• 1.5.1.2. Ella (pictured right on her wedding day) born 20-4-1911 at home at Warrow, died 16-1-1961, married William Anthony (Jock) Hewitt Little born Chief St, Brompton 11-2-1904, died 26-7-1968 aged 64 years. Auntie Ellie was a fabulous dressmaker. She made all the dresses for Molly's wedding and the non wedding dress for my mother. Mum said that she could put a piece of material on someone and cut out a dress on the spot. When times were tough (and they often were) the sisters would buy one dress, unpick it and cut out copies. They would also unpick winter coats and resew them on the reverse side so that they would last longer. Auntie Ellie and Uncle Jock leased the hotel at Pt Germein before Mum and Dad and they worked there together for a couple of years. They also leased the Pt Germein Palais and my father took over from them. Jock and Ellie had no children and are buried at Pt Lincoln Cemetery.


    Auntie Molly tells of family life at Cungena for Fred and Monnie and the family in this article which appeared in The Port Lincoln Times on page 6 on Wed, Jan 20, 1982 as "Going Back..with Daphne".

    Mount Jane first farm at Cungena

    it is difficult to realise that less than 75 years ago, most of Eyre
    Peninsula was acres upon acres of scrub as far as the eye could see.

    It took a special kind of person to go into that scrub with a vision of changing it to productive farming land.

    Joseph and Eliza McEvoy trekked from Hammond to the West Coast with their eight children, four boys and four girls, and made their home in the Hundred of Mortlock in the late 1890s.

    Fred, who was born at Wirrabara, was the oldest of the children and Charlie was the youngest.
    Seventeen year old Fred went to work for Mr Jim Cuddeford at Warrow for three shillings per week and Rose, 15, went to work for another family for two shillings a week.
    Both had been working for some time before the family came to the peninsula and most of their money was given to their parents to "keep the wolf from the door."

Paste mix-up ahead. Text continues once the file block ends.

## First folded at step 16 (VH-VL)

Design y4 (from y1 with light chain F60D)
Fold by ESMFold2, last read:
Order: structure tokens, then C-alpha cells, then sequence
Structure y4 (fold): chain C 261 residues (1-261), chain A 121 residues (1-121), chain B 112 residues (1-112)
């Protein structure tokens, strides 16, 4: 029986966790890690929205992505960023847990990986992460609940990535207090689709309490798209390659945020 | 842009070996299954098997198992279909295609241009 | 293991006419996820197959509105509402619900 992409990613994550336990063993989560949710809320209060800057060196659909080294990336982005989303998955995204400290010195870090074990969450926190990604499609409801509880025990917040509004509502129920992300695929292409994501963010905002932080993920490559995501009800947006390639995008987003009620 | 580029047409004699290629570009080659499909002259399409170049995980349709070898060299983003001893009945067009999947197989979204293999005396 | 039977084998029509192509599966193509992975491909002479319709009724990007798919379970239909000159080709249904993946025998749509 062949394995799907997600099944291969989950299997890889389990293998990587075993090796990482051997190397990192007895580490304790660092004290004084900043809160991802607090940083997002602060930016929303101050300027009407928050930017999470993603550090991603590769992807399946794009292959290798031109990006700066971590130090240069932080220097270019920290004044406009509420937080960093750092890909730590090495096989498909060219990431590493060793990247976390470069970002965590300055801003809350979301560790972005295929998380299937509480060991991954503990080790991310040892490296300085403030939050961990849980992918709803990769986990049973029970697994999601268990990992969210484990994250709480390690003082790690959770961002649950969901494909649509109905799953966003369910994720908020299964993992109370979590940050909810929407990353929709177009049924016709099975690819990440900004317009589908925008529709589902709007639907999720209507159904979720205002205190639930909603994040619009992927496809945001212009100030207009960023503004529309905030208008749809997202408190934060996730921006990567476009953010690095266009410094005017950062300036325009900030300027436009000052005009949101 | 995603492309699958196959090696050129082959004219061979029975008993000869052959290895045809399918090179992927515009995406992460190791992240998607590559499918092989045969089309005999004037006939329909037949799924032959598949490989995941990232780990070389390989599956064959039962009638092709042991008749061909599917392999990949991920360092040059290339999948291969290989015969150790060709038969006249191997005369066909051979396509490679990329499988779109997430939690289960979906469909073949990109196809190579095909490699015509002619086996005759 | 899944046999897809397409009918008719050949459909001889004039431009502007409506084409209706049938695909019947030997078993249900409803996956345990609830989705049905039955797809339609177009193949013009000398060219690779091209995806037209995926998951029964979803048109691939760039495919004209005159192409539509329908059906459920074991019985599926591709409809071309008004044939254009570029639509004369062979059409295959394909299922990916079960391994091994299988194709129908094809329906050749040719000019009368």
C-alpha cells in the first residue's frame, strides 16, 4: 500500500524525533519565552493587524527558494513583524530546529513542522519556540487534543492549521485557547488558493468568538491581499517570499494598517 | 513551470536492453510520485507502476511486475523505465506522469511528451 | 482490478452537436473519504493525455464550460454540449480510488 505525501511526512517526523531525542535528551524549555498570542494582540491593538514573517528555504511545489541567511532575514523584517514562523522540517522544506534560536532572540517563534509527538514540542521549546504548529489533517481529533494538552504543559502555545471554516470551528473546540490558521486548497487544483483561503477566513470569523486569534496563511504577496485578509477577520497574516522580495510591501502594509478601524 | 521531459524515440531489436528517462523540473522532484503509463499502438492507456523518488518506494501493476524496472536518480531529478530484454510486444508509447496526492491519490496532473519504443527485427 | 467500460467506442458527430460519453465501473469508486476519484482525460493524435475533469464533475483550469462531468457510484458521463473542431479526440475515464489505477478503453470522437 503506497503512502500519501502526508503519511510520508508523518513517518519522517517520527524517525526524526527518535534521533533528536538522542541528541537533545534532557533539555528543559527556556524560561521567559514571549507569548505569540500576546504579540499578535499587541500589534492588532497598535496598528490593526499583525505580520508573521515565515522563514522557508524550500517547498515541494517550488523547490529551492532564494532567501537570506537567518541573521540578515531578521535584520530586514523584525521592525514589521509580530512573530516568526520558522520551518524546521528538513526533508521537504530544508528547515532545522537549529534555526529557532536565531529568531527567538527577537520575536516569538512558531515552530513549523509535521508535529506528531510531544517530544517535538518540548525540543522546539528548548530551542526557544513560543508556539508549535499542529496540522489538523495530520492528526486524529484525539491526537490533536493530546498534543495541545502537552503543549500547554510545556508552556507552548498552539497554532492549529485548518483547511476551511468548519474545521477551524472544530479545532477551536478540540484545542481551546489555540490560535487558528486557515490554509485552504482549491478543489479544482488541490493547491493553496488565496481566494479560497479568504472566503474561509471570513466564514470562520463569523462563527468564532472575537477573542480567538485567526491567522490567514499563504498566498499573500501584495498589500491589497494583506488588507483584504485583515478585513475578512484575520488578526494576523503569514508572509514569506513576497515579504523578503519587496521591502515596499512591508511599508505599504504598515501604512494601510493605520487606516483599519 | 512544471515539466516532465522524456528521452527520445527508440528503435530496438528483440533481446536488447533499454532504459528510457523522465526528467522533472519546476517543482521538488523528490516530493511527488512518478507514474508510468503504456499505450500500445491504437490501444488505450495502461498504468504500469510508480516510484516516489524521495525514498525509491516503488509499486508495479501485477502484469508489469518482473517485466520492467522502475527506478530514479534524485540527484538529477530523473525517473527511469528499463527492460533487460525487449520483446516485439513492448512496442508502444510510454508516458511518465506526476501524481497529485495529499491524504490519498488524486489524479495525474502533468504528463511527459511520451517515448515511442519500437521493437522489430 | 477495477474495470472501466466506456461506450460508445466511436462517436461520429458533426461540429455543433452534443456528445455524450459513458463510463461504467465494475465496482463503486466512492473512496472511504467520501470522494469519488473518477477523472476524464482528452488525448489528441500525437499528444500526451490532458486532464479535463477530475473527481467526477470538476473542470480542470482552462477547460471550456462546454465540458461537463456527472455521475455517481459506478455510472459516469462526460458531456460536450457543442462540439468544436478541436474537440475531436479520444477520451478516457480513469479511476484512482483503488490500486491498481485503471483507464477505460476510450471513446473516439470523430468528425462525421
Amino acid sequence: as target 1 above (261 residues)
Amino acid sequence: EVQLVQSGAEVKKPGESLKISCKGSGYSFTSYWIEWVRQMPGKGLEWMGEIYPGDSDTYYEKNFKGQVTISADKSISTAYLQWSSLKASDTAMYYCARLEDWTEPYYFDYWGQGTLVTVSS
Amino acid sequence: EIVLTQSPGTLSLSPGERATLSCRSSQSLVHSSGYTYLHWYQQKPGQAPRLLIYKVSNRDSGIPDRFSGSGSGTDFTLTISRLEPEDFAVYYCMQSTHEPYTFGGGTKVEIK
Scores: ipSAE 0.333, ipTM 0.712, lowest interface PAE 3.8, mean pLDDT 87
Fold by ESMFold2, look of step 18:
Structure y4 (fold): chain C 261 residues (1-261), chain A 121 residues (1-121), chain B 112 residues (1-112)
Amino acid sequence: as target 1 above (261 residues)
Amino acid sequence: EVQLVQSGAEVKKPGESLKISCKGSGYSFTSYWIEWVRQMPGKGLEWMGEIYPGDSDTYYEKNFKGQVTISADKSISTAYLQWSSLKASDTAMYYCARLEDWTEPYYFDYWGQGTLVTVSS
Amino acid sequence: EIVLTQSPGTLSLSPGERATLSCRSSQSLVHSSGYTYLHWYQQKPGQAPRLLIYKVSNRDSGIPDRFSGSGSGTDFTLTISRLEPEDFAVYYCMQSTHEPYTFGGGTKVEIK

Fred could scarcely believe his good fortunewhen Mr Cuddeford increased his wages to four shillings a week plus a small share of the crop.
    Throughout his lifetime Fred spoke with fond memory of Jim Cuddeford who had treated him more as a brother than as a workman.
    Fred fell in love with a pretty girl, Mona (Monnie) Puckridge, second daughter of Hanna and Horace Puckridge of Ulina Station who were against the match because they were Church of England and Fred was Roman Catholic.
    Jim was a great help as were Monnie's brothers Harry and Reg.
    Rose, too, did her share for her big brother and in 1907, Fred and Monnie were married at Ulina Station.
    Fred took his bride to a little cottage made available to them by Jim Cuddeford opposite the Warrow Hotel.
    Their first child, a daughter, was born at a nursing home, "The Castle," in Port Lincoln.
    A second daughter was born but this time the event took place in their cottage with Monnie's mother-in-law, Eliza McEvoy, as midwife.
    Fred and Monnie decided to move to a sharefarming position with a Mr Roberts of Sceales Bay, more or less following Fred's parents who had previously moved to the area.
    Two more daughters were born to the couple, the first being Mary Heather who was to be known as Mollie.
    About this time Fred got itchy feet.
    A war was being fought, the railway was being put through from Port Lincoln to Thevenard, and land was being opened up along the railway line.
    Monnie had been a good scholar and had also been tutored by her aunt, Maud Morgan, after her formal schooling had ended.
    So it was Monnie who wrote to the Government asking for details and maps of this land that Fred talked of.
    Rose came to stay while Fred set off to "select" a property, guided by the information that had been sent.
    He had a gun, 200 gallons of water, sleeping gear, food, a saddle hack, a mare in a spring cart and an "expect me when you see me" goodbye.
    He was strong and healthy, a good bushman, and had his well trained dog with him.
    Fred had no trouble in finding the highest point marked on one map as a "trig" point in a pine forest, in this wild land.
    This was called Mount Jane, which name he also gave to his farm, and when he arrived he made camp and slept in the cart by his water tank.
    Morning came and with clear blue eyes, he viewed his surroundings which were miles upon miles of trees, with the Gawler Ranges making a backdrop to the northeast.
    After breakfast, he hobbled his cart mare, put a saddle on his hack and set off to explore.
    Twice he rode around his block, Mount Jane.
    There were trees of every description, from oak to mallee and wild peach.
    It was the tenth day when Fred arrived back at Sceales Bay to tell his story to Monnie and Rose.